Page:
Much of Syria’s Idlib province is controlled by an alliance of jihadist groups called Hayat Tahrir al-Sham. The group is led by Jabhat Fateh al-Sham which was previously known as Jabhat al-Nusra, al-Qaeda’s affiliate in Syria. Nusra was founded by Abu Muhammad al-Julani, who is currently also leader of HTS.
Turkish military forces recently moved into Idlib province, part of a deal agreed in Astana in September. The troops were escorted in by HTS militants. Charles Lister wrote that, according to opposition and jihadist sources, the “Turkish move into Idlib was the result of an intensive negotiation process between HTS and Turkey.”
When Nusra changed its name to Jabhat Fateh al-Sham, Julani did not say that the organisation was splitting or breaking from al-Qaeda, only that the “new organization has no affiliation to any external entity,” but many news outlets refer to JFS as a former affiliate.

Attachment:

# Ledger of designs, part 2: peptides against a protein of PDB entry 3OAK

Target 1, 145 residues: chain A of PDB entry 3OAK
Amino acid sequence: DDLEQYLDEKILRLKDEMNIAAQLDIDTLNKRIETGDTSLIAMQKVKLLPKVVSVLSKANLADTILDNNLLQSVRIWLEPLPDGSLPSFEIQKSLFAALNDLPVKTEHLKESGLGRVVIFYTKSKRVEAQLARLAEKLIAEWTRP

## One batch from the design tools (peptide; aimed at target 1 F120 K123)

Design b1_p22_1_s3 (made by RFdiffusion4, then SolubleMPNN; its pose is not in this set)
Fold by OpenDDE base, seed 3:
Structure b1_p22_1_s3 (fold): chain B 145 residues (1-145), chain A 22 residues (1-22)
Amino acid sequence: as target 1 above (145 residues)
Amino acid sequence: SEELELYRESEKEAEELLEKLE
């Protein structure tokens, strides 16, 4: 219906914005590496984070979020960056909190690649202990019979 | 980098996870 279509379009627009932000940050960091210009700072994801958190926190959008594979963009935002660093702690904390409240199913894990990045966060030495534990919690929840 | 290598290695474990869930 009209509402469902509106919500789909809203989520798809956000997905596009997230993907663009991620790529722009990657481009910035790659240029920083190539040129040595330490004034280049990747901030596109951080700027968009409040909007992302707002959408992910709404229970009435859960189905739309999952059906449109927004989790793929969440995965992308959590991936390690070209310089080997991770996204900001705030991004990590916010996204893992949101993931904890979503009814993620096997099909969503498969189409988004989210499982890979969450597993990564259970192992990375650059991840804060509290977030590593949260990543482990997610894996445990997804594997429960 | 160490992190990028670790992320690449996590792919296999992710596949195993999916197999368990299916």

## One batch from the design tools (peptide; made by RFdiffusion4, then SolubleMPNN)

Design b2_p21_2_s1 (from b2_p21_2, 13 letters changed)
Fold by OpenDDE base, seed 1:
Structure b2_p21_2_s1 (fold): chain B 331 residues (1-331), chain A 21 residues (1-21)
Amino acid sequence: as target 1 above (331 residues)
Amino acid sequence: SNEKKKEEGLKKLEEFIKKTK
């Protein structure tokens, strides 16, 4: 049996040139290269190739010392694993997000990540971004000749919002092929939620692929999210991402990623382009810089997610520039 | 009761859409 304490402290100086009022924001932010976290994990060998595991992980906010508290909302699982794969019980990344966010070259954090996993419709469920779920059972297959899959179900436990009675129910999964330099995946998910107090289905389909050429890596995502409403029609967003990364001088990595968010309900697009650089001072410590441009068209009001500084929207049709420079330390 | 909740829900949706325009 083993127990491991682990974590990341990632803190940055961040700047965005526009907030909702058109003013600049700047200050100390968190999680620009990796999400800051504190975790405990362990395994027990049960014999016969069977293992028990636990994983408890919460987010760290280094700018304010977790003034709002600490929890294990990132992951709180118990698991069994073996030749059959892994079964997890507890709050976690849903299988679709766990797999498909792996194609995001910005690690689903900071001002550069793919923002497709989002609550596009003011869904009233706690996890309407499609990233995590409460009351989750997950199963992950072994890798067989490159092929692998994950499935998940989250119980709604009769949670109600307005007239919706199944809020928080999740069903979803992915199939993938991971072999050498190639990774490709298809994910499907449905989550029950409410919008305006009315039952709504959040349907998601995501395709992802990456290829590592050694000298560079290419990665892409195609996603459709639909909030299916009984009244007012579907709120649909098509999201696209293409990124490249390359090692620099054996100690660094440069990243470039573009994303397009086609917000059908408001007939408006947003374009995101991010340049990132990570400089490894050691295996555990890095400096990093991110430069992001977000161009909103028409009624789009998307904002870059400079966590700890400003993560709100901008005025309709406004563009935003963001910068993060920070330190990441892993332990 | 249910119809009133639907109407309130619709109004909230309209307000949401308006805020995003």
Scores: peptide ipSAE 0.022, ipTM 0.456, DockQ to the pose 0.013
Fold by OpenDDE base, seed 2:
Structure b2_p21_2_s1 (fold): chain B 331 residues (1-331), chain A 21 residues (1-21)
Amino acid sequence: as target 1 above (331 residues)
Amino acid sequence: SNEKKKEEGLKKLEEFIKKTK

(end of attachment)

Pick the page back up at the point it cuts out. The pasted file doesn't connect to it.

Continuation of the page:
This begs the question: Did JFS “break ties” with al-Qaeda? Is it a “former affiliate” or a “former branch”? Is it “linked” or “formerly linked”? What’s the best way to characterise the relationship between JFS and al-Qaeda, and how does this extend to HTS?
Fergus Kelly took a long look at the history of the Syrian jihadi groups on our sister site, The Defense Post, asking noted experts Hassan Hassan, Ahmet Yayla, Aron Lund, Aaron Stein and Joshua Landis as well as governments in the U.S.-led Coalition for their views on the connections between the groups.
Read the full story: Al-Qaeda in Idlib? Examining bonds between Syria’s largest jihadi groups